Botanical name: Iris sibirica Family: Iridaceae (Iris family)
Synonyms: Iris stricta, Iris pratensis, Iris bicolor Mill., Iris angustifoli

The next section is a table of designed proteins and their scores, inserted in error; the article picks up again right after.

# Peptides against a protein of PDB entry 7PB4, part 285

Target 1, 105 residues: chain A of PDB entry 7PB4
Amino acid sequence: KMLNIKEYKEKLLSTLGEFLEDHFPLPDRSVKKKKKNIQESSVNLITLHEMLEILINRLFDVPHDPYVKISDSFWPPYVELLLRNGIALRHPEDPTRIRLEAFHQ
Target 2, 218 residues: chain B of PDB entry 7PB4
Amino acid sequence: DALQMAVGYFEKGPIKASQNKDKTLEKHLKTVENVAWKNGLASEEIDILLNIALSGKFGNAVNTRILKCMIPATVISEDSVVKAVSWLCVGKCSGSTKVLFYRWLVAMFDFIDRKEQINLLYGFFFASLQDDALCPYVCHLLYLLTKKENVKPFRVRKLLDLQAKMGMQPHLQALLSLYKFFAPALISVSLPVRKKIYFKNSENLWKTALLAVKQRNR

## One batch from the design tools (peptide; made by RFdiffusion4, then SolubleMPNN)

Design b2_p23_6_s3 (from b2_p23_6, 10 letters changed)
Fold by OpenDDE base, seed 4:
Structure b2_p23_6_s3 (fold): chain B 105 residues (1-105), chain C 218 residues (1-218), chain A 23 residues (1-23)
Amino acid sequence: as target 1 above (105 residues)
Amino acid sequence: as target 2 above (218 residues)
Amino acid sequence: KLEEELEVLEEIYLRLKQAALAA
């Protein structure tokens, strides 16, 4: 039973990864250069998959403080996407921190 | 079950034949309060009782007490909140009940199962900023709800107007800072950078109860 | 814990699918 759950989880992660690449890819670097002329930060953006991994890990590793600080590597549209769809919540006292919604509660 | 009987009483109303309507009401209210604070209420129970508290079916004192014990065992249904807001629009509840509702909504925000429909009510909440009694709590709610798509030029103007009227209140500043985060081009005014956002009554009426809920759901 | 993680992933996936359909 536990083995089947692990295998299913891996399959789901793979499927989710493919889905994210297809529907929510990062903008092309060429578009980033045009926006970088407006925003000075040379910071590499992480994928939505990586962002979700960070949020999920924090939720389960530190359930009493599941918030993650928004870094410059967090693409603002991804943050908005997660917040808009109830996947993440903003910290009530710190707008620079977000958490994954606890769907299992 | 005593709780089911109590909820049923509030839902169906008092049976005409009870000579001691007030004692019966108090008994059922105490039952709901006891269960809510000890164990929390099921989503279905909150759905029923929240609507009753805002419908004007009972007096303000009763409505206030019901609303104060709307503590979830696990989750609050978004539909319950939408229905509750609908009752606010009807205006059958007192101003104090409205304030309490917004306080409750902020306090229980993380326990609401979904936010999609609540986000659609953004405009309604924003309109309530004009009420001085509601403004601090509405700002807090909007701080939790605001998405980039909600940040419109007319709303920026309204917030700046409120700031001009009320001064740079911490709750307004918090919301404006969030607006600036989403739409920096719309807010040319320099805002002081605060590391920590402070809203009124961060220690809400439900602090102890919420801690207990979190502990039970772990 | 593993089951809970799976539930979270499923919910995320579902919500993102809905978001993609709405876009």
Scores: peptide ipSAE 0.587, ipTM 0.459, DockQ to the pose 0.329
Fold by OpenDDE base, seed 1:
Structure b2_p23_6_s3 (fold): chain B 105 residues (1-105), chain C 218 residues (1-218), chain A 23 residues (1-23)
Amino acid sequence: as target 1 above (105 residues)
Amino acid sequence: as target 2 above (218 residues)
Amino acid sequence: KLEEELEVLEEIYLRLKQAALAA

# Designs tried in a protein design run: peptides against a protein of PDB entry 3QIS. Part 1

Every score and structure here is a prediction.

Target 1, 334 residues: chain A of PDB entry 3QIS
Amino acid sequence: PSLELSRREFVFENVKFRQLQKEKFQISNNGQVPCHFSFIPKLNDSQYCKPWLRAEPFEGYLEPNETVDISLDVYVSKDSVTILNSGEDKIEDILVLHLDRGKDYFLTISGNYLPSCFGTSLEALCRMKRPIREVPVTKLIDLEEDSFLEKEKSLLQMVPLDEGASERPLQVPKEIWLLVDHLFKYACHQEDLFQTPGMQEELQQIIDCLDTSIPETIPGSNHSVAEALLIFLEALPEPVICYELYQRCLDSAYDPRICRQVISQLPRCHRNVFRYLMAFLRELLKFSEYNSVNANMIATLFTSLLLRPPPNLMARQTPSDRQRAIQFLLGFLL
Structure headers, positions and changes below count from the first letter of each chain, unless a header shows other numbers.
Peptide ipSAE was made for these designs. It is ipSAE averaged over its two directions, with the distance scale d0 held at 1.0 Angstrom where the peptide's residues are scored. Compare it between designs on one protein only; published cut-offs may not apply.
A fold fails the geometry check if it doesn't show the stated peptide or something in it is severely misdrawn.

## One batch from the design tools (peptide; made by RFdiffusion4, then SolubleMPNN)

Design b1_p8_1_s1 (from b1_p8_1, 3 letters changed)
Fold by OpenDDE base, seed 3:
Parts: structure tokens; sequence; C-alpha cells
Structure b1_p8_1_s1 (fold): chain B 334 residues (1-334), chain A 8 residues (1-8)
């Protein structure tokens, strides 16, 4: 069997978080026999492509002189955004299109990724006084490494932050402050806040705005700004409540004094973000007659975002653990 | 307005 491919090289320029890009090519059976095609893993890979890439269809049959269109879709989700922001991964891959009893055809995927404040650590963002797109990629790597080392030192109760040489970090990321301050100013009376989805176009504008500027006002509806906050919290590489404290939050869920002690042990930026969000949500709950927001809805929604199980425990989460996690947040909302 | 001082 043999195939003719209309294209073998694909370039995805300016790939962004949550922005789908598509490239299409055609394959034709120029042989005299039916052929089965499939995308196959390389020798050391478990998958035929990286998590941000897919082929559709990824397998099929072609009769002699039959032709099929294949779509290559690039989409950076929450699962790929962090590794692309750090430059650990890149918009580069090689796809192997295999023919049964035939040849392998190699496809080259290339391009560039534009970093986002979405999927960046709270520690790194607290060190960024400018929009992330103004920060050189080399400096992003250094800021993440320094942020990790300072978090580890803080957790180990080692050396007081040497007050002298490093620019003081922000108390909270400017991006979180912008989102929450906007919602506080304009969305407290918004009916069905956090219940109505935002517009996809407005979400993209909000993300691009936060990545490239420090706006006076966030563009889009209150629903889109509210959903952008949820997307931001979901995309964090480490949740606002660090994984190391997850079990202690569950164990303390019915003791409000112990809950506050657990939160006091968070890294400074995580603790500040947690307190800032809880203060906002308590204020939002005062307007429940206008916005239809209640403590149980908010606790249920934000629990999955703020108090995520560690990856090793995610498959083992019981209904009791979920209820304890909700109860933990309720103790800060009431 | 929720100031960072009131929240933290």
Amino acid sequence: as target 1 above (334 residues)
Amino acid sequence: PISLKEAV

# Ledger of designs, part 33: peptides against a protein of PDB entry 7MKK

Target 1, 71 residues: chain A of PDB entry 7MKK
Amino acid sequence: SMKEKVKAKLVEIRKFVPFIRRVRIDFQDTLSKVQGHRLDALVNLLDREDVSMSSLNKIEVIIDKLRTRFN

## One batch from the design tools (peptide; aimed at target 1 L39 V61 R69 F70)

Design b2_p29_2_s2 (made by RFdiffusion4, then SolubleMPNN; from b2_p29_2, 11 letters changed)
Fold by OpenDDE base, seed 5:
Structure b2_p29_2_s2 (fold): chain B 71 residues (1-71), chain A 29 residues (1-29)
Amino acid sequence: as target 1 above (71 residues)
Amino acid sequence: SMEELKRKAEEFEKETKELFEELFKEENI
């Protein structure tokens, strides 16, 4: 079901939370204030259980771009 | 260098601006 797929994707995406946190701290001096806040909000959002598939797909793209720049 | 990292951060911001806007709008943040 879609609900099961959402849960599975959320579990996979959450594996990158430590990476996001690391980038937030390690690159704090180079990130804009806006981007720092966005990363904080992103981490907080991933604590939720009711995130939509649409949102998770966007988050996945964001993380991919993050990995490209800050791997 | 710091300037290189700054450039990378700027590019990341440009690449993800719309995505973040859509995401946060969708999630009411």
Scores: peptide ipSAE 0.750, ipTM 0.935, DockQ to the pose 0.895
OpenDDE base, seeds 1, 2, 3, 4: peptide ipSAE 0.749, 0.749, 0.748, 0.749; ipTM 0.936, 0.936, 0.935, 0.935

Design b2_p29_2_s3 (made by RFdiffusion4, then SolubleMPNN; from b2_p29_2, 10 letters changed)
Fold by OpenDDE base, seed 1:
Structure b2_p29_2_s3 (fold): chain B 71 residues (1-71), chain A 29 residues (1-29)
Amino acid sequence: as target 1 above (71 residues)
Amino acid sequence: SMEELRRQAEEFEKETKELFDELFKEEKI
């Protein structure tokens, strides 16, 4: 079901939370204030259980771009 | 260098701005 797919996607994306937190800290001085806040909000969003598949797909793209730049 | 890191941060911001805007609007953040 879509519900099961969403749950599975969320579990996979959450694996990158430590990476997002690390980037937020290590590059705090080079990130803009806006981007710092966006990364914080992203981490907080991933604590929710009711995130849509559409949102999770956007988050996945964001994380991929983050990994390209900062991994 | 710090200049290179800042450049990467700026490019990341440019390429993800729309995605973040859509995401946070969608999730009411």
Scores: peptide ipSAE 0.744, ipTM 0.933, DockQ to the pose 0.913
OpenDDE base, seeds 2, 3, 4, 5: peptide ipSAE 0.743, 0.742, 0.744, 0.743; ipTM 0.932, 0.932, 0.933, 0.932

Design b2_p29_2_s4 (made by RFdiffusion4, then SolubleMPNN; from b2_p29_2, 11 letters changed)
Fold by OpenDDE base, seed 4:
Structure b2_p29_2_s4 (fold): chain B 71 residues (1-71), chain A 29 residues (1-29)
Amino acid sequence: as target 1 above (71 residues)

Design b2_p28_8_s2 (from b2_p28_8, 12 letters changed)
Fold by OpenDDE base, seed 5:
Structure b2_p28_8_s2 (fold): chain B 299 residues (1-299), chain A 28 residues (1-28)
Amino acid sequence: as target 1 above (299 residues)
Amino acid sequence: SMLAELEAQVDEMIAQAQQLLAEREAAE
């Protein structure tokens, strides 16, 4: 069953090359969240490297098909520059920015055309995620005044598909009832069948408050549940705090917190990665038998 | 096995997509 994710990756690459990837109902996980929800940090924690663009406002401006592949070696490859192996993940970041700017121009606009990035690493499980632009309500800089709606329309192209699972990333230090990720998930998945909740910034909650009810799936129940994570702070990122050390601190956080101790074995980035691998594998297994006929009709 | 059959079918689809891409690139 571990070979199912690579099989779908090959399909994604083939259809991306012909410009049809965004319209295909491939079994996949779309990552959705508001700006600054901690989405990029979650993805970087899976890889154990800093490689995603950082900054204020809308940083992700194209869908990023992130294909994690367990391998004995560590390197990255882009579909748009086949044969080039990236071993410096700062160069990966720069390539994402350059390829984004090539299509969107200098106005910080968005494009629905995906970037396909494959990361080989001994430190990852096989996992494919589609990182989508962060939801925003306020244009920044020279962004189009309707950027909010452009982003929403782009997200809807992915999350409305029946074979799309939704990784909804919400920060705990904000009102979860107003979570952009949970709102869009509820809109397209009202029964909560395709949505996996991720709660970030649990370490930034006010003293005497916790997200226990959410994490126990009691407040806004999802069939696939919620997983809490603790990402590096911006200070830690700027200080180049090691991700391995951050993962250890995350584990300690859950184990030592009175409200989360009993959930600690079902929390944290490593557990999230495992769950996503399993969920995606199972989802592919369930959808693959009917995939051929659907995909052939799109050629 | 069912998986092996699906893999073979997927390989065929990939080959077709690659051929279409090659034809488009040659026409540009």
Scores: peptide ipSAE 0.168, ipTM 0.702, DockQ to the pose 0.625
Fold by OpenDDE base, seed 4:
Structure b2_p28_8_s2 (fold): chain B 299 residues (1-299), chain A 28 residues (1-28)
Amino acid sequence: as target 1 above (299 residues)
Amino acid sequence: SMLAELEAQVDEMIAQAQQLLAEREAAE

Siberian Iris is a perennial herb with creeping rhizome, forming a dense clumping plant. The flowers come in a range of blue shades. From violet-blue to blue and occasionally white. The flowers are 6-7 cm in diameter. It has 2 pairs of petals, 3 large sepals (outer petals), known as the 'falls' and 3 inner, smaller petals (or tepals), known as the 'standards'. The drooping obovate falls, measuring 5-7.5 cm long and 2-2.5 cm wide, have a wide (or flaring) white blade or signal (central part of the petal) with dark-blue to violet veining. The smaller narrow upright standards are between 4.5-5.5 cm long and 1.5-1.8 cm wide. It has a light to dark blue-violet, circular flower tube, about 1 cm long, pale blue style (about 45 cm long), a flower-stalk between 1-15 cm long. It has green grass-like leaves, which are ribbed and can sometimes have a pink tinge at the base of the leaf. They can grow to between 25-80 cm long and 4-6 mm wide, normally shorter than the flowering stems. It has a hollow, slender, 1-3 branched stem, that grows up to 50-120 cm long. The stems bear 2-5 (normally three) flowers, at the at branch-ends ends. It has 3 brown paper-like spathes (leaves of the flower bud), that are reddish at the base, measuring between 3-5 cm long. After the iris has flowered, it produces a short stubby seed capsule, which is roundly triangular with low ridges at angles, measuring 3-4.5 cm by 1-1.3 cm. Inside the capsule, are 2 rows of seeds, which are thin, flat, shaped like a capital D and dark brown seeds, measuring about 5 mm by 3 mm. Siberian Iris is native to Europe and Central Asia.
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